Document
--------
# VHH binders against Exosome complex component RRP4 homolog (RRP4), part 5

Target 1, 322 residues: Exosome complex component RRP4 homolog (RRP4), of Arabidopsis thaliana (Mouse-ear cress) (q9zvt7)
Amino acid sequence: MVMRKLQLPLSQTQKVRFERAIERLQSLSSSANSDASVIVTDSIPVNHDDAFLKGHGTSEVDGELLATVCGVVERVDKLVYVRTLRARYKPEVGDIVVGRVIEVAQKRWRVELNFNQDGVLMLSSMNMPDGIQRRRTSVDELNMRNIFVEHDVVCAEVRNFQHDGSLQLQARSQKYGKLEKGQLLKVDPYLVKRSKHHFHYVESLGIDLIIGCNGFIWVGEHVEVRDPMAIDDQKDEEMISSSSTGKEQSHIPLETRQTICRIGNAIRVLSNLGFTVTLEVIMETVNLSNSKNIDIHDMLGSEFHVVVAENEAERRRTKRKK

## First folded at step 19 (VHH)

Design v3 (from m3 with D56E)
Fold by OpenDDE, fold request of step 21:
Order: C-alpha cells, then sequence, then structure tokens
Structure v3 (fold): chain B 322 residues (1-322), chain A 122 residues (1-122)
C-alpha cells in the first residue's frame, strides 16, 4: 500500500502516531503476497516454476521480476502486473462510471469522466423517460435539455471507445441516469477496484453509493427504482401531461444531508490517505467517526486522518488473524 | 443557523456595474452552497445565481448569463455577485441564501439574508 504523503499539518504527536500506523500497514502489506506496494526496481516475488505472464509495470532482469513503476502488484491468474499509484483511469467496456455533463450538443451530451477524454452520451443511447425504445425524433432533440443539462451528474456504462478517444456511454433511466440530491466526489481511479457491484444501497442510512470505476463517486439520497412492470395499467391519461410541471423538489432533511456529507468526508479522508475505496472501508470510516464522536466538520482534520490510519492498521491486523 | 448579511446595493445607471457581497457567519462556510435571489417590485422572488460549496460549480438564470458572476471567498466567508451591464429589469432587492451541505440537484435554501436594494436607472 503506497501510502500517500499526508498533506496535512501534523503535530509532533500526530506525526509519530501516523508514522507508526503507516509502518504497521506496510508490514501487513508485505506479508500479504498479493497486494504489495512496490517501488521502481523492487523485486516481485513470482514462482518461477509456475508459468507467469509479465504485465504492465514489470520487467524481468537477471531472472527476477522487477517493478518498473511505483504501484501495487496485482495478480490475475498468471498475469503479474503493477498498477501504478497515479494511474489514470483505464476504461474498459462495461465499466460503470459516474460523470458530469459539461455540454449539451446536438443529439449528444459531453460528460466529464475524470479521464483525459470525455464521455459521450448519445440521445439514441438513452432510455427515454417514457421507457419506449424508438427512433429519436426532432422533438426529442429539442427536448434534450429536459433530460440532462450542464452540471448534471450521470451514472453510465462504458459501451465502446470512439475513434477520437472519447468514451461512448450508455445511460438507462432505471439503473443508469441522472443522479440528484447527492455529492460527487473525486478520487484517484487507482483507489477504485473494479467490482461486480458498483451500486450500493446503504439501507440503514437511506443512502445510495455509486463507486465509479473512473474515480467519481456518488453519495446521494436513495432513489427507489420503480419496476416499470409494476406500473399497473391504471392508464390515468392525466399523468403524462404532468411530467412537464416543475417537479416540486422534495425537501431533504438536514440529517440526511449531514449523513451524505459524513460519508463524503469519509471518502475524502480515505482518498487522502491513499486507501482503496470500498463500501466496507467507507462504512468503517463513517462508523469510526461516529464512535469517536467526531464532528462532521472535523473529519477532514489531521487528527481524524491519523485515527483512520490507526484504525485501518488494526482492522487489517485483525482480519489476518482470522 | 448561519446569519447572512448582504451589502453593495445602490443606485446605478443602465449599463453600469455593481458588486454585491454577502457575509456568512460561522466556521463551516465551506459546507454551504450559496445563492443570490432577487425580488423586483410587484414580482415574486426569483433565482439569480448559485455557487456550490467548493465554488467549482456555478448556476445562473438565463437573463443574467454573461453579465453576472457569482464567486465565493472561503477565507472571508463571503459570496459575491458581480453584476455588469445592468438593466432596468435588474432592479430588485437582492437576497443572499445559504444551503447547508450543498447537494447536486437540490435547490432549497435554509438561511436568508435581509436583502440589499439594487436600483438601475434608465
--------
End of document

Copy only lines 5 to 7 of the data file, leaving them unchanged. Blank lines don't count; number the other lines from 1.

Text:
Design v3 (from m3 with D56E)
Fold by OpenDDE, fold request of step 21:
Order: C-alpha cells, then sequence, then structure tokens